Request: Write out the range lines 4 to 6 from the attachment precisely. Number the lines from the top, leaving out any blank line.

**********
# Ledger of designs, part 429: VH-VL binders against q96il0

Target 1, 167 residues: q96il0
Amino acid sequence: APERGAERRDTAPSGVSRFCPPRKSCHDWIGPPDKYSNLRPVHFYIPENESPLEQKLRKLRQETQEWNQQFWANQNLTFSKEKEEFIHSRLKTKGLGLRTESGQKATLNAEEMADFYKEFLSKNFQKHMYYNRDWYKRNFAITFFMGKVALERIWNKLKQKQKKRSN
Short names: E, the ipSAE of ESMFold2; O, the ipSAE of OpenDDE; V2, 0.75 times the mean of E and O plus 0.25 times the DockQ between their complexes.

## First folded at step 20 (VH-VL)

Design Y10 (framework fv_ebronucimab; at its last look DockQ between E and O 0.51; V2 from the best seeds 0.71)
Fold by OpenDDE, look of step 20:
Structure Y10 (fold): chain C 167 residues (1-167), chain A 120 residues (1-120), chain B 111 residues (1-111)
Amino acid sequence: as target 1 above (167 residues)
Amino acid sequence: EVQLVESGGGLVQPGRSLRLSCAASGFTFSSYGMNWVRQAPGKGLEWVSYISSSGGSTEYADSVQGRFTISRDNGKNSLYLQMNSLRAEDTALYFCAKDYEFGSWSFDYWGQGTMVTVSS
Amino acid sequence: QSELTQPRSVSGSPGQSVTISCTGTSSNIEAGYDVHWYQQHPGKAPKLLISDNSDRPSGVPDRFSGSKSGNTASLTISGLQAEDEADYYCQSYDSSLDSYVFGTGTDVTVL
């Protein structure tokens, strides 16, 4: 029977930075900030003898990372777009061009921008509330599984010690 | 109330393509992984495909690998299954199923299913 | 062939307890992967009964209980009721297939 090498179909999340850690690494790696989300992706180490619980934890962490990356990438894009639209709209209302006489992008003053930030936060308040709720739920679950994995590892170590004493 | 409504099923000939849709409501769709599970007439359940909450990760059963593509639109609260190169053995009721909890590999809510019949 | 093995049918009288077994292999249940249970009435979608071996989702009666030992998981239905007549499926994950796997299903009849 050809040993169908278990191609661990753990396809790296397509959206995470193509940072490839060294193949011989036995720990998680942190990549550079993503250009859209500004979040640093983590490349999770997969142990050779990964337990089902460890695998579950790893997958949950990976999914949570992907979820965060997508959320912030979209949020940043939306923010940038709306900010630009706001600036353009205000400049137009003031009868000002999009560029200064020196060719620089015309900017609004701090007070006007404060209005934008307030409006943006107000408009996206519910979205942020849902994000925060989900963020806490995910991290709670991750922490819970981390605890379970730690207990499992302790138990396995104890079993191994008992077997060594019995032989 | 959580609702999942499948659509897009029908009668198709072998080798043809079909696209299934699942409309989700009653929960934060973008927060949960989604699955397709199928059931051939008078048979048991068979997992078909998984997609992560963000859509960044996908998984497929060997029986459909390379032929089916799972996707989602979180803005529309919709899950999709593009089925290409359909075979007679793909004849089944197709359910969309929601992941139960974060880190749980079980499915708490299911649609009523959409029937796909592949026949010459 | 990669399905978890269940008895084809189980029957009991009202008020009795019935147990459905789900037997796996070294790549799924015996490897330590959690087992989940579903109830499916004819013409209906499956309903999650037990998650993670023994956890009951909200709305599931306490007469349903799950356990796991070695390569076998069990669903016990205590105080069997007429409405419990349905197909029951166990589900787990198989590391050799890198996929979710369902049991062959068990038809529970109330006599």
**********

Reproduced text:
Short names: E, the ipSAE of ESMFold2; O, the ipSAE of OpenDDE; V2, 0.75 times the mean of E and O plus 0.25 times the DockQ between their complexes.

## First folded at step 20 (VH-VL)

Design Y10 (framework fv_ebronucimab; at its last look DockQ between E and O 0.51; V2 from the best seeds 0.71)